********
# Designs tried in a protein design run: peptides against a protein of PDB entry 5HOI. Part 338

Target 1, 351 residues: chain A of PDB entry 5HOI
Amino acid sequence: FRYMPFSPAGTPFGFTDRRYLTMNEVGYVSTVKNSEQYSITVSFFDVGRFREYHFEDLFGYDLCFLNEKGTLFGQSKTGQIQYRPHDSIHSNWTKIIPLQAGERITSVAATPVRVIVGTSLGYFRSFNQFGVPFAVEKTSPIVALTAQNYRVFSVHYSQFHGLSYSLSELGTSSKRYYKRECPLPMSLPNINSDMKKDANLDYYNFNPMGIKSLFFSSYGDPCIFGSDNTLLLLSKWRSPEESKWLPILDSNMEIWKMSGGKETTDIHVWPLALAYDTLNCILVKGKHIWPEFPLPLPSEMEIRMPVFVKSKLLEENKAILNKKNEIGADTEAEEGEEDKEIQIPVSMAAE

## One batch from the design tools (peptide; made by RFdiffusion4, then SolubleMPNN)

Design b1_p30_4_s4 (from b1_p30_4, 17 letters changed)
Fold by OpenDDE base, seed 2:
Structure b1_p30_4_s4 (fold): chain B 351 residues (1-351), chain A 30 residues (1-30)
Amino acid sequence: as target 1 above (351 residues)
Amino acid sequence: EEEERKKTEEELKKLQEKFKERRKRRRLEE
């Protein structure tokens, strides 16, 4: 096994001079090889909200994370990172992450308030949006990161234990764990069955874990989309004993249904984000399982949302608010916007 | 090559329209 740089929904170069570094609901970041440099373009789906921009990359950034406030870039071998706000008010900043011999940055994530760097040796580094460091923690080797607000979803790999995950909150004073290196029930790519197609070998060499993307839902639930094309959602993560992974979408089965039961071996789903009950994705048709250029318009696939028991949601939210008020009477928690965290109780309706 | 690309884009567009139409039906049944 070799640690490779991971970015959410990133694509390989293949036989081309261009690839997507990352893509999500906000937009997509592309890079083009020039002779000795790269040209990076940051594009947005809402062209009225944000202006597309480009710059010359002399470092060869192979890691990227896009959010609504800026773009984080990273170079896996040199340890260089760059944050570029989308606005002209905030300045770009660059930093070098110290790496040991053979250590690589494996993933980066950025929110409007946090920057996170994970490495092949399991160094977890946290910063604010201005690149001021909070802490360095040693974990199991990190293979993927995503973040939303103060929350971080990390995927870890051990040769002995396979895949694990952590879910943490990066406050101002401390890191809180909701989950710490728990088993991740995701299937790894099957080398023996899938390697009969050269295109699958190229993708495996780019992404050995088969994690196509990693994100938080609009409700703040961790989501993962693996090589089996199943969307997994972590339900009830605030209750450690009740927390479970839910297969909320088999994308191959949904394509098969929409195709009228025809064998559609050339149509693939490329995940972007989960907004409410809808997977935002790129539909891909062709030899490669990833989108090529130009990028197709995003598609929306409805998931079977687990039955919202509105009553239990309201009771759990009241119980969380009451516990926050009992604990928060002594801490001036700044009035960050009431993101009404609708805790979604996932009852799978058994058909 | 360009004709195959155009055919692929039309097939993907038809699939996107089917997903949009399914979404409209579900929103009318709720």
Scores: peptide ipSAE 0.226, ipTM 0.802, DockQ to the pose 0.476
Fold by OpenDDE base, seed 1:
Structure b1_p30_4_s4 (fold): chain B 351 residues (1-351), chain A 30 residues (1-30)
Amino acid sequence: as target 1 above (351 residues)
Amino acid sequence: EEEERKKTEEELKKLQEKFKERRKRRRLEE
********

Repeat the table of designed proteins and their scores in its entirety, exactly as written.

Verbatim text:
# Designs tried in a protein design run: peptides against a protein of PDB entry 5HOI. Part 338

Target 1, 351 residues: chain A of PDB entry 5HOI
Amino acid sequence: FRYMPFSPAGTPFGFTDRRYLTMNEVGYVSTVKNSEQYSITVSFFDVGRFREYHFEDLFGYDLCFLNEKGTLFGQSKTGQIQYRPHDSIHSNWTKIIPLQAGERITSVAATPVRVIVGTSLGYFRSFNQFGVPFAVEKTSPIVALTAQNYRVFSVHYSQFHGLSYSLSELGTSSKRYYKRECPLPMSLPNINSDMKKDANLDYYNFNPMGIKSLFFSSYGDPCIFGSDNTLLLLSKWRSPEESKWLPILDSNMEIWKMSGGKETTDIHVWPLALAYDTLNCILVKGKHIWPEFPLPLPSEMEIRMPVFVKSKLLEENKAILNKKNEIGADTEAEEGEEDKEIQIPVSMAAE

## One batch from the design tools (peptide; made by RFdiffusion4, then SolubleMPNN)

Design b1_p30_4_s4 (from b1_p30_4, 17 letters changed)
Fold by OpenDDE base, seed 2:
Structure b1_p30_4_s4 (fold): chain B 351 residues (1-351), chain A 30 residues (1-30)
Amino acid sequence: as target 1 above (351 residues)
Amino acid sequence: EEEERKKTEEELKKLQEKFKERRKRRRLEE
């Protein structure tokens, strides 16, 4: 096994001079090889909200994370990172992450308030949006990161234990764990069955874990989309004993249904984000399982949302608010916007 | 090559329209 740089929904170069570094609901970041440099373009789906921009990359950034406030870039071998706000008010900043011999940055994530760097040796580094460091923690080797607000979803790999995950909150004073290196029930790519197609070998060499993307839902639930094309959602993560992974979408089965039961071996789903009950994705048709250029318009696939028991949601939210008020009477928690965290109780309706 | 690309884009567009139409039906049944 070799640690490779991971970015959410990133694509390989293949036989081309261009690839997507990352893509999500906000937009997509592309890079083009020039002779000795790269040209990076940051594009947005809402062209009225944000202006597309480009710059010359002399470092060869192979890691990227896009959010609504800026773009984080990273170079896996040199340890260089760059944050570029989308606005002209905030300045770009660059930093070098110290790496040991053979250590690589494996993933980066950025929110409007946090920057996170994970490495092949399991160094977890946290910063604010201005690149001021909070802490360095040693974990199991990190293979993927995503973040939303103060929350971080990390995927870890051990040769002995396979895949694990952590879910943490990066406050101002401390890191809180909701989950710490728990088993991740995701299937790894099957080398023996899938390697009969050269295109699958190229993708495996780019992404050995088969994690196509990693994100938080609009409700703040961790989501993962693996090589089996199943969307997994972590339900009830605030209750450690009740927390479970839910297969909320088999994308191959949904394509098969929409195709009228025809064998559609050339149509693939490329995940972007989960907004409410809808997977935002790129539909891909062709030899490669990833989108090529130009990028197709995003598609929306409805998931079977687990039955919202509105009553239990309201009771759990009241119980969380009451516990926050009992604990928060002594801490001036700044009035960050009431993101009404609708805790979604996932009852799978058994058909 | 360009004709195959155009055919692929039309097939993907038809699939996107089917997903949009399914979404409209579900929103009318709720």
Scores: peptide ipSAE 0.226, ipTM 0.802, DockQ to the pose 0.476
Fold by OpenDDE base, seed 1:
Structure b1_p30_4_s4 (fold): chain B 351 residues (1-351), chain A 30 residues (1-30)
Amino acid sequence: as target 1 above (351 residues)
Amino acid sequence: EEEERKKTEEELKKLQEKFKERRKRRRLEE